Wednesday, April 14th, 2021
By Gideon Grunfeld
Too many lawyers have the misconception that flat fees are only appropriate for small, simple matters such as basic wills and trusts or entity formation. There is, however, a much broader range of work where flat fees are appropriate. Flat fees should be considered when one of the following factors is present:
When both factors are present, it is more likely that a flat fee can be substantial. It is not uncommon for appellate lawyers to ask clients to pre-pay most of the fee for a brief that needs to be drafted in 30-45 days, and that can easily run into the high five figures or beyond. Likewise, corporate internal investigations, especially involving white collar criminal matters, often command significant flat fees.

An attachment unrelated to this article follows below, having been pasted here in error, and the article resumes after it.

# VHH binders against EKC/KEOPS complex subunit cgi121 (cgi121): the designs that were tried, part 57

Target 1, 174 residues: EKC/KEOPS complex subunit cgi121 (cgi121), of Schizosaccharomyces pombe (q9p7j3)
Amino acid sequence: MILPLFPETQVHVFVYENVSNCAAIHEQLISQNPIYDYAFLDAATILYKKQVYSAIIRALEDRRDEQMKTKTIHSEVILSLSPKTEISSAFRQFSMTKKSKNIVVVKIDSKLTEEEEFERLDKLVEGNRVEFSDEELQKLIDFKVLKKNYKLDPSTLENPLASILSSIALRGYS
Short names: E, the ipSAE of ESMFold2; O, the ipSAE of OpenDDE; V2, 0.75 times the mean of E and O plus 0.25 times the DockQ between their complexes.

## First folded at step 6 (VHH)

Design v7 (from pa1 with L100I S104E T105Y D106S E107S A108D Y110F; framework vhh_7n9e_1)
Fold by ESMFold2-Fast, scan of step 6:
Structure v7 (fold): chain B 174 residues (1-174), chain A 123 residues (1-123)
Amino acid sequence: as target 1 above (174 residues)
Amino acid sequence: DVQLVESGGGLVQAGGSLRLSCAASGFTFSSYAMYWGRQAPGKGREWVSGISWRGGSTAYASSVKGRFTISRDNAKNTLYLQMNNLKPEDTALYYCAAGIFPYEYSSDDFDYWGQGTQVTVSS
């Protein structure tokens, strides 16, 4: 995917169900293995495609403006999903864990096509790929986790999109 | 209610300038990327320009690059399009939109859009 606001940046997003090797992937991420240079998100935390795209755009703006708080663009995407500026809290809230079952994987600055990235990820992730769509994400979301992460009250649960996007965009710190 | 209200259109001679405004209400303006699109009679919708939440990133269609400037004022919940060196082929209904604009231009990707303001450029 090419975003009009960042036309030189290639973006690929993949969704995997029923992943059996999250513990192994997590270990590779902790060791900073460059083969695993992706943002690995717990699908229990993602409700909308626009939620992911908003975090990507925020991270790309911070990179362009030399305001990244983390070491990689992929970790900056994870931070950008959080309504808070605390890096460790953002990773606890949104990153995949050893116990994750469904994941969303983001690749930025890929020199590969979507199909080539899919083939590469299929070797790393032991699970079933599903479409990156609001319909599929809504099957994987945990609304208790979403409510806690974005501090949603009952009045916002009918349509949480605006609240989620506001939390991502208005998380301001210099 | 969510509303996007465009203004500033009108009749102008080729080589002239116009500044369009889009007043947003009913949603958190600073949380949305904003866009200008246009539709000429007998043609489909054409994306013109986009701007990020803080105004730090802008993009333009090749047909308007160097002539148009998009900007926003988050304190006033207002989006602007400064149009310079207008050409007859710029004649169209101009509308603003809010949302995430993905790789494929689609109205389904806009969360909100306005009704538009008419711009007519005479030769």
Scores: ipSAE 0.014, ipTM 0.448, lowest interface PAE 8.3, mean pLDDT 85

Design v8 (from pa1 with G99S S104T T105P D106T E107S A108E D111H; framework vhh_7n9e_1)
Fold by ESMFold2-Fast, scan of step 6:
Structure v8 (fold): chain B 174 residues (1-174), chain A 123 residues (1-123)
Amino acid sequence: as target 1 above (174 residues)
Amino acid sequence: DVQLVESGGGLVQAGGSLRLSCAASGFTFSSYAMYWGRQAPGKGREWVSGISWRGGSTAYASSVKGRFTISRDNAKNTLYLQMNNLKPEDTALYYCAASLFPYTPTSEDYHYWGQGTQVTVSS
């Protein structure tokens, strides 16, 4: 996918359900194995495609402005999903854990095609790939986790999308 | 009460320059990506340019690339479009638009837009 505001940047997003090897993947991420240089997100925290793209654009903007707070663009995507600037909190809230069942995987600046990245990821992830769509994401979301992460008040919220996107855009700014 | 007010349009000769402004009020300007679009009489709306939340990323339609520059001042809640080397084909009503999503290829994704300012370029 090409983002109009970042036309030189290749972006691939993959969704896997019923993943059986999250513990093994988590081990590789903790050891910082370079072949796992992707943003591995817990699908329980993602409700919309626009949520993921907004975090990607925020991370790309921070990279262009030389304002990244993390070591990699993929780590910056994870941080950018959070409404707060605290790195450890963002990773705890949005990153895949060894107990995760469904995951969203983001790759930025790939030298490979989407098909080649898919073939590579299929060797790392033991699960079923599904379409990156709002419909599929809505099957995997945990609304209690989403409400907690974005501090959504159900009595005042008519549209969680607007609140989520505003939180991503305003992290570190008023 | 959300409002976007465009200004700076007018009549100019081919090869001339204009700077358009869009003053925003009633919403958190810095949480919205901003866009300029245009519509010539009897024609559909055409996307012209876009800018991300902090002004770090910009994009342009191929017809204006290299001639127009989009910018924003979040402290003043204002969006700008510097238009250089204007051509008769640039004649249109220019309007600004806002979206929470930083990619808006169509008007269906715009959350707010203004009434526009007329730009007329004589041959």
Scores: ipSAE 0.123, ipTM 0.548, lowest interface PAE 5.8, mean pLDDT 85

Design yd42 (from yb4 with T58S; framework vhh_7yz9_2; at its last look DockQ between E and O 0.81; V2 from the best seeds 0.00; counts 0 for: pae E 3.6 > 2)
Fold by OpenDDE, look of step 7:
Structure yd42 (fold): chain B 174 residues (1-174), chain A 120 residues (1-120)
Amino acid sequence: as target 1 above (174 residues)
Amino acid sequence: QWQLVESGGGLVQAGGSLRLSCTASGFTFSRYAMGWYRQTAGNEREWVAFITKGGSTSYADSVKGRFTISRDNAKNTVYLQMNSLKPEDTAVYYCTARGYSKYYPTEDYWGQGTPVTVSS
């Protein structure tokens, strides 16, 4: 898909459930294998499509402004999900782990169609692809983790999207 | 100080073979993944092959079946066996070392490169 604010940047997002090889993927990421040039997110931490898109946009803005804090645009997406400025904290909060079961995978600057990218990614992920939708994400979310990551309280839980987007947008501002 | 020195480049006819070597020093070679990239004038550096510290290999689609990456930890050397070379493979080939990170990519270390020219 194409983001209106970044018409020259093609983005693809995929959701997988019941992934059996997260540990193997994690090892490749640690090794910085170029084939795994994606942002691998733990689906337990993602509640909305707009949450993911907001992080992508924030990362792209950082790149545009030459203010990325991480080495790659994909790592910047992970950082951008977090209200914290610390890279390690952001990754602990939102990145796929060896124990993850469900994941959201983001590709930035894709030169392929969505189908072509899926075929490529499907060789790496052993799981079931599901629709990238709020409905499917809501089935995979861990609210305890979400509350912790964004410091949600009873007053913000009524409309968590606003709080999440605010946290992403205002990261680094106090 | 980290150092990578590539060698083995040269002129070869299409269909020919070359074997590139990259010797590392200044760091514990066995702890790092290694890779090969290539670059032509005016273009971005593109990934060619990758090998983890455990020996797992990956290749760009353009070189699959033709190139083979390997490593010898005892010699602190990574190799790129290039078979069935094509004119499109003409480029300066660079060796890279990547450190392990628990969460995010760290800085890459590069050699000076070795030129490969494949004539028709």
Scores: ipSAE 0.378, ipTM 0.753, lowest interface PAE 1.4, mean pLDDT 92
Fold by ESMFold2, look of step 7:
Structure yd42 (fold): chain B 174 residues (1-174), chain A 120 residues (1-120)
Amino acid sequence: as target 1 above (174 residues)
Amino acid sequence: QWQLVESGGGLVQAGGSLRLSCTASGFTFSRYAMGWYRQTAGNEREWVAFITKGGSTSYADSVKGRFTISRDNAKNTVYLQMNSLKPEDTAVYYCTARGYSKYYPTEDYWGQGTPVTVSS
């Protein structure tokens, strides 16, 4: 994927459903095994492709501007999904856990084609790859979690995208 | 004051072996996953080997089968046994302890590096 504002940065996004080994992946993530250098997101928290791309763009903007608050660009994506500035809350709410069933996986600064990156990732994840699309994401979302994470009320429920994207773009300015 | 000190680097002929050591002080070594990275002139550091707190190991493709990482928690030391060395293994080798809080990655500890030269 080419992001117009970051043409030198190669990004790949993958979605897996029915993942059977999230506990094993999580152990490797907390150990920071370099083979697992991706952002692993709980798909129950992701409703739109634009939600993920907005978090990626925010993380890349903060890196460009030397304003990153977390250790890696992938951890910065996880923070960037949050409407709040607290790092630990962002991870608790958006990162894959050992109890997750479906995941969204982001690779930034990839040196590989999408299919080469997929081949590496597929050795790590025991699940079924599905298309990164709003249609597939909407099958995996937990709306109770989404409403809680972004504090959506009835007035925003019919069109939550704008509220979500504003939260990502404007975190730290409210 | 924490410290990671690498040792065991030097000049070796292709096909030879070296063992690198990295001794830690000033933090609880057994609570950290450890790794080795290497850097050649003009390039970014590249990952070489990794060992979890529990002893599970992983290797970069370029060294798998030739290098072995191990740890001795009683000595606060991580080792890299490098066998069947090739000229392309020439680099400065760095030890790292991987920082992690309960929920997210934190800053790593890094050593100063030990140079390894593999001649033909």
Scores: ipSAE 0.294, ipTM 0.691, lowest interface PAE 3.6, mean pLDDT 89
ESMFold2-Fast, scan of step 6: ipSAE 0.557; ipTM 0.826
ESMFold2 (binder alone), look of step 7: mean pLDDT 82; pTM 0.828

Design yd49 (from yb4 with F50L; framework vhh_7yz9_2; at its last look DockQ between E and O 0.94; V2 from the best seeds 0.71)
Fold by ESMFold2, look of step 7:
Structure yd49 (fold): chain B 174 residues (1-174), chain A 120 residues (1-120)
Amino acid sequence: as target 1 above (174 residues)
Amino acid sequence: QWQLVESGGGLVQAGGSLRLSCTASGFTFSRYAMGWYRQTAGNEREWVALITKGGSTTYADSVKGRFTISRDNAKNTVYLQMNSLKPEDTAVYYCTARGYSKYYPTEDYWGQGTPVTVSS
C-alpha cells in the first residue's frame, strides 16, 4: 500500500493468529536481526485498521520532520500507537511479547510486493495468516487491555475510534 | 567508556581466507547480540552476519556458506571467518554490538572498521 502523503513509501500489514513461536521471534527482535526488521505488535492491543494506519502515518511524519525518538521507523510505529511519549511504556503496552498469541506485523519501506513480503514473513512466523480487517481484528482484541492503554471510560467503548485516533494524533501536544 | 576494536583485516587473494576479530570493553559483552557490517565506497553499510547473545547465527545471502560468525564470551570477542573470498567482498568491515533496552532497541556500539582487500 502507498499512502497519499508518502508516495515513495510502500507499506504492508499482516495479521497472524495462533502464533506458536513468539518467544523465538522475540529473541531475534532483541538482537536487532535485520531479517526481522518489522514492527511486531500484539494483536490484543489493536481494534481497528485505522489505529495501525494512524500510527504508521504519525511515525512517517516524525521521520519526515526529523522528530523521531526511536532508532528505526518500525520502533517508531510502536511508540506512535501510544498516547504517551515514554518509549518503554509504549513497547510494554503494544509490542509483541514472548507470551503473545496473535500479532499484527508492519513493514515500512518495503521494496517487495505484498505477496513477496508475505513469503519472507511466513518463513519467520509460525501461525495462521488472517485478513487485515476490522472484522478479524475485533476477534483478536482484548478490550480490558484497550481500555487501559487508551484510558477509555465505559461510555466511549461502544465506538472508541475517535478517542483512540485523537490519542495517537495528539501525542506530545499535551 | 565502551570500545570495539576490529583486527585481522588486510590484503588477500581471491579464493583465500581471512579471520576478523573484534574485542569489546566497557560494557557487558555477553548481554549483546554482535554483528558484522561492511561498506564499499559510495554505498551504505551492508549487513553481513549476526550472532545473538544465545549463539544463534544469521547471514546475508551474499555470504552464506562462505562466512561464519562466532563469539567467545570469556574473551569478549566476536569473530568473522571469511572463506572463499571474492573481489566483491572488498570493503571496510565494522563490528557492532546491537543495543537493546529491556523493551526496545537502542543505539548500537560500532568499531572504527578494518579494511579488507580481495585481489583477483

Charging and collecting a flat fee does raise some specific accounting issues, so be sure to comply with your jurisdiction’s rules. For instance, Rule 1.15(b) of the State Bar of California’s Rules of Professional Conduct, which was approved in November 2018, addresses when a lawyer charging a flat fee may withdraw money from their client trust account.
If you have only been charging hourly rates, it may be time to add flat fees to your repertoire.